Libya, Mali chaos alarms neighbours
By Walid Ramzi in Algiers for Magharebia – 29/05/2014
Experts and military officers from eight African countries on Thursday (May 29th) wrap up a five-day conference in Algiers focused on Sahel-Saharan security.
The event aimed to establish a joint strategy for securing the countries' borders, which are facing threats due to the situation in Mali and in Libya.
The workshop organised by the Fusion and Liaison Unit (UFL), in co-operation with Spain's Guardia Civil, drew officers from UFL member states Algeria, Burkina Faso, Libya, Mali, Niger, Nigeria and Chad.
Experts and analysts from several regional security bodies, as well as the US and EU, also participated in the meeting.
The event ending today comes in a regional context "marred by a complex security and humanitarian crisis", said Fusion and Liaison Unit representative Sidikou Soumana. "It is also marred by tensions in northern Mali and Libya, and the kidnapping of more than 100 girls in Nigeria." He noted that this situation attracted "the attention of everyone".
Soumana added that "the ease of infiltration across the border" was one factor contributing to the spread of terrorism and the "major" proliferation of weapons and drug and human trafficking in Sahel countries.
For his part, Mauritania's representative in the Fusion and Liaison Unit, Mohamed Ould Chaibat, warned against the Sahel turning into another Afghanistan or Somalia.
He emphasised that there was confirmed information indicating direct ties between Boko Haram, al-Qaeda in Islamic Maghreb (AQIM) and Ansar al-Sharia in Tunisia, Libya and Syria. In northern Mali, certain groups, such as Ansar al-Din and the Movement for Tawhid and Jihad in West Africa (MUJAO), are active and have ties with Islamists in Somalia, Sudan and Nigeria.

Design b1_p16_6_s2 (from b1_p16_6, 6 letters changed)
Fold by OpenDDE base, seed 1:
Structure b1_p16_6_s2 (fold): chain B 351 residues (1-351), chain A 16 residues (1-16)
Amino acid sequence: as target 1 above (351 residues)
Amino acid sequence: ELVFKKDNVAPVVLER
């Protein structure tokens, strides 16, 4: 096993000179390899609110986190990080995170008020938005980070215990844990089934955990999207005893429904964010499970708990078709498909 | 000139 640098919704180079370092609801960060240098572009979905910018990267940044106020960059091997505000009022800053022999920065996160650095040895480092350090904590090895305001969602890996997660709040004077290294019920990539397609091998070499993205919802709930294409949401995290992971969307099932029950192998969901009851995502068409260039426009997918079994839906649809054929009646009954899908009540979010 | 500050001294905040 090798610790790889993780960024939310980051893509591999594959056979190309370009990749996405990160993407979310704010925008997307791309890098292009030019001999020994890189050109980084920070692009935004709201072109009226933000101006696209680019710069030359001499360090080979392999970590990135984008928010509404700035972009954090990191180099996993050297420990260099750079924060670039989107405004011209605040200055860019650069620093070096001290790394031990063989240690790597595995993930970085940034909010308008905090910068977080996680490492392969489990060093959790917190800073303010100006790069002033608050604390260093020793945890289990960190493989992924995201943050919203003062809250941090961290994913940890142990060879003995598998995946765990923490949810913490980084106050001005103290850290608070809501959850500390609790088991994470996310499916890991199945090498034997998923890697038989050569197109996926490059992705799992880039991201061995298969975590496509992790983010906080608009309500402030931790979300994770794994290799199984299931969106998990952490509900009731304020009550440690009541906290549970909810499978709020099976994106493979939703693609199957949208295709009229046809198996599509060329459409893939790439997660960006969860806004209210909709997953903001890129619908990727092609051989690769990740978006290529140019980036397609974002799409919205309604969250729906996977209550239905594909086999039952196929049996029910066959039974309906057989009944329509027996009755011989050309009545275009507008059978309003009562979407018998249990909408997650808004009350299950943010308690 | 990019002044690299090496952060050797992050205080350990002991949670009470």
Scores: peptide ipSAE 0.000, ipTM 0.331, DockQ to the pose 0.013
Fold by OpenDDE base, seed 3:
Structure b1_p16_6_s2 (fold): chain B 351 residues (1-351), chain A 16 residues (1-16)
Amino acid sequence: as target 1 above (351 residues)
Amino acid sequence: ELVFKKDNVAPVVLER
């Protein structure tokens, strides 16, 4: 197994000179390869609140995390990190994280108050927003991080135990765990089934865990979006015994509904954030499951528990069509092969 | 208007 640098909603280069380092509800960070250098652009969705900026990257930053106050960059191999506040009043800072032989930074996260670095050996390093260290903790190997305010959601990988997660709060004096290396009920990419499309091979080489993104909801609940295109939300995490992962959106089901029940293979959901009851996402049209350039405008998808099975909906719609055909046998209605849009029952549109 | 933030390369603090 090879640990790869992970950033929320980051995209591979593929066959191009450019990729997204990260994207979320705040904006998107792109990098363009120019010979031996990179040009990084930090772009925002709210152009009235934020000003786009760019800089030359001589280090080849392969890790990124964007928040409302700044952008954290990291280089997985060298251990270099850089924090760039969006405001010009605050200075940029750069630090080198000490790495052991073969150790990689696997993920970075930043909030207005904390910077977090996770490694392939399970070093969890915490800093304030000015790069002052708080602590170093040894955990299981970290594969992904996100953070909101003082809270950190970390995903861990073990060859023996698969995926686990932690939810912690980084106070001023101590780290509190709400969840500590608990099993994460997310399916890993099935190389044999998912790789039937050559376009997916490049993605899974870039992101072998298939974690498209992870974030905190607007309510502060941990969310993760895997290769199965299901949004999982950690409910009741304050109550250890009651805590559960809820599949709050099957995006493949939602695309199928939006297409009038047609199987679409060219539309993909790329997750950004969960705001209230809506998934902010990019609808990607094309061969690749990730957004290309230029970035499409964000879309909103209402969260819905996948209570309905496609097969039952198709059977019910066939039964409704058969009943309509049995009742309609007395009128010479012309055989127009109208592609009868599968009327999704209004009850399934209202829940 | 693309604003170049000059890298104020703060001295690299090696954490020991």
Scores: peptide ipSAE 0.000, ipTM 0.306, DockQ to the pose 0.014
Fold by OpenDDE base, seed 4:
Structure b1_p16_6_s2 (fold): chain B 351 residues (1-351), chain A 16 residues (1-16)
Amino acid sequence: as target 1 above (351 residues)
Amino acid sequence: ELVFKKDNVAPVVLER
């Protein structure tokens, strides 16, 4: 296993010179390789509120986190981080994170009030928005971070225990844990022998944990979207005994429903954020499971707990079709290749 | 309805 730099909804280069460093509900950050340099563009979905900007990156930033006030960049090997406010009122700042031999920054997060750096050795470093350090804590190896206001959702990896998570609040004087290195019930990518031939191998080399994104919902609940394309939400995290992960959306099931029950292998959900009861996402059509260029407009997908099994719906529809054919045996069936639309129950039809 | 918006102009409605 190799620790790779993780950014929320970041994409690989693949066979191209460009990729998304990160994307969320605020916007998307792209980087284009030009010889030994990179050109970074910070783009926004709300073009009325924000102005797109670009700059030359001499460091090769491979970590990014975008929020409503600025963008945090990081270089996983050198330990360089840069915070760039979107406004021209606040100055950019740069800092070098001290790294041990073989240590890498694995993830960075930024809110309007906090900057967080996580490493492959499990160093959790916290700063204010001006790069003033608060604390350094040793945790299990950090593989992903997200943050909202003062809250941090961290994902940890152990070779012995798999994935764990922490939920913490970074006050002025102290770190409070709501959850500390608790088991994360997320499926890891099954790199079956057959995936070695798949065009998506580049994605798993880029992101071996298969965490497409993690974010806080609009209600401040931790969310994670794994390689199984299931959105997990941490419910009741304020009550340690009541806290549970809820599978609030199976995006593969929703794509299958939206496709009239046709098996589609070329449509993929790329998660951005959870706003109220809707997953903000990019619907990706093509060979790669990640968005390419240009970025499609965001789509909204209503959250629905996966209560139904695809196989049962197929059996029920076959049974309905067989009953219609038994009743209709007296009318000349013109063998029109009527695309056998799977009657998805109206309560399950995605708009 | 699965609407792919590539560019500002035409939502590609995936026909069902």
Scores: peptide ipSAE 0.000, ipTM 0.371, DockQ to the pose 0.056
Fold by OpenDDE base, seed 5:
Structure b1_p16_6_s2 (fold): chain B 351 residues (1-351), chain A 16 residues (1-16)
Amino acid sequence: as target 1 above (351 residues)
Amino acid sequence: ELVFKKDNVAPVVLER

"This means that the African Sahel may turn into a base for international terrorism and organised crime," he noted.
Ould Chaibat spoke about information indicating that jihadists were coming from Syria to Libya, seeing it as a fertile land for all terrorist organisations.
He added that mechanisms were put in place by the entities concerned and the Fusion and Liaison Unit, but much more work was still needed to protect the border. He noted that the Spanish partnership showed the growing awareness of European countries because any terrorist infiltration would be negatively reflected on them.
For his part, Algerian Foreign Minister Ramtane Lamamra said his country was following with "grave" concern the developments taking place next door in Libya.
"Algeria, which still adheres to the principle of non-intervention in other countries' internal affairs, is paying full attention to a situation characterised by instability and insecurity, which is causing the brotherly Libyan people huge tribulations and which is creating many challenges for Libya's neighbouring countries."
The workshop coincided with a meeting of Non-Aligned Movement ministers hosted by Algiers.
The Algerian foreign ministry's director-general for political affairs and international security, Taous Feroukhi, said the Sahel security file and the situation in both Mali and Libya would be among the most important issues to be discussed at the meeting.
"The deteriorating situation in Libya was a main reason in smuggling arms to neighbouring countries, followed by drug trafficking," Feroukhi added. "The proceeds of this and that eventually find their way to channels supporting terrorism, which is now threatening the entire region and impeding development therein."
"Faced with all this, we find ourselves forced to have joint co-operation both internationally and regionally," the foreign ministry official concluded.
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